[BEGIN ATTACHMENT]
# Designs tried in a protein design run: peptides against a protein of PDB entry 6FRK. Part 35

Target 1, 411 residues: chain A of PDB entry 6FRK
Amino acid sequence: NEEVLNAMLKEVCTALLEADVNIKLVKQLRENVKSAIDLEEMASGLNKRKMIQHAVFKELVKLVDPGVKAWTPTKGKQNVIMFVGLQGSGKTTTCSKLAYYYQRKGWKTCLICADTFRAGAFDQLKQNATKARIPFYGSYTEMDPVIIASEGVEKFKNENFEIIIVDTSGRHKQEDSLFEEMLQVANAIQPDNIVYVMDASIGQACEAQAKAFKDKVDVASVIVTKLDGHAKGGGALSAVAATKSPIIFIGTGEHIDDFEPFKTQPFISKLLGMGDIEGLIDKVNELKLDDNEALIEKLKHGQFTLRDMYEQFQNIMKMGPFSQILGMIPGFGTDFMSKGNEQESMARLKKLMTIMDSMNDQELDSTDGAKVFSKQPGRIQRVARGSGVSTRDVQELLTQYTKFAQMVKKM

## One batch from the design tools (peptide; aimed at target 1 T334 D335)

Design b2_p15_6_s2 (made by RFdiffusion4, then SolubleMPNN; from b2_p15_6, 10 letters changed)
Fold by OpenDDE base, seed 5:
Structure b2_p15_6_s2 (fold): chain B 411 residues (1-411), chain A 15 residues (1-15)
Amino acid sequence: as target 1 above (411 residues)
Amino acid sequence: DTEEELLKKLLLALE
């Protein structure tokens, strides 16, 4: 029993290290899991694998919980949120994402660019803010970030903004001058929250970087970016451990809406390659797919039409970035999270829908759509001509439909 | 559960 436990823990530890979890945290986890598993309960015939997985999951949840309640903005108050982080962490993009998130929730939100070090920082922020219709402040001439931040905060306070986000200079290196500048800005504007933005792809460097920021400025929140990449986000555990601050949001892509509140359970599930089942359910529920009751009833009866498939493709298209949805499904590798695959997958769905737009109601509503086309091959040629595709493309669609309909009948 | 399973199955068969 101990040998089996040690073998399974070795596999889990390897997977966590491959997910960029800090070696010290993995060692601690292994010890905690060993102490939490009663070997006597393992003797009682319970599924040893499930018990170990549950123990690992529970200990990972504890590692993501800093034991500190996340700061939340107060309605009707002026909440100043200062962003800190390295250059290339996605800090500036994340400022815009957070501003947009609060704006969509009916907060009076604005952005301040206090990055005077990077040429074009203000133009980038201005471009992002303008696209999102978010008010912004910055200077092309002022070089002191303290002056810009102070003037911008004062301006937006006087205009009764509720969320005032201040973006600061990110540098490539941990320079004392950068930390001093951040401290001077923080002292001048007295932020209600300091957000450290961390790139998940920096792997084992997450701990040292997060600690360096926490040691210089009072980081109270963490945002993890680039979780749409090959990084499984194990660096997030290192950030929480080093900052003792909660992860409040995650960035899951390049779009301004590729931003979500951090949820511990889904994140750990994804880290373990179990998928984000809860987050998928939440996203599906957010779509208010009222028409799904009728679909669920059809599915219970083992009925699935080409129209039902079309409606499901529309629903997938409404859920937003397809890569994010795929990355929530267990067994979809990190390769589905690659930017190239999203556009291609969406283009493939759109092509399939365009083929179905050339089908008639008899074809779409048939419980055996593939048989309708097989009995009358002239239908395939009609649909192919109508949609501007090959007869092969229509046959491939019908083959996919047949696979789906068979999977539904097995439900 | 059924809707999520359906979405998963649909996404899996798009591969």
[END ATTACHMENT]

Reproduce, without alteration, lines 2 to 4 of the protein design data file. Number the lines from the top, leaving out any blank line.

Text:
Target 1, 411 residues: chain A of PDB entry 6FRK
Amino acid sequence: NEEVLNAMLKEVCTALLEADVNIKLVKQLRENVKSAIDLEEMASGLNKRKMIQHAVFKELVKLVDPGVKAWTPTKGKQNVIMFVGLQGSGKTTTCSKLAYYYQRKGWKTCLICADTFRAGAFDQLKQNATKARIPFYGSYTEMDPVIIASEGVEKFKNENFEIIIVDTSGRHKQEDSLFEEMLQVANAIQPDNIVYVMDASIGQACEAQAKAFKDKVDVASVIVTKLDGHAKGGGALSAVAATKSPIIFIGTGEHIDDFEPFKTQPFISKLLGMGDIEGLIDKVNELKLDDNEALIEKLKHGQFTLRDMYEQFQNIMKMGPFSQILGMIPGFGTDFMSKGNEQESMARLKKLMTIMDSMNDQELDSTDGAKVFSKQPGRIQRVARGSGVSTRDVQELLTQYTKFAQMVKKM

## One batch from the design tools (peptide; aimed at target 1 T334 D335)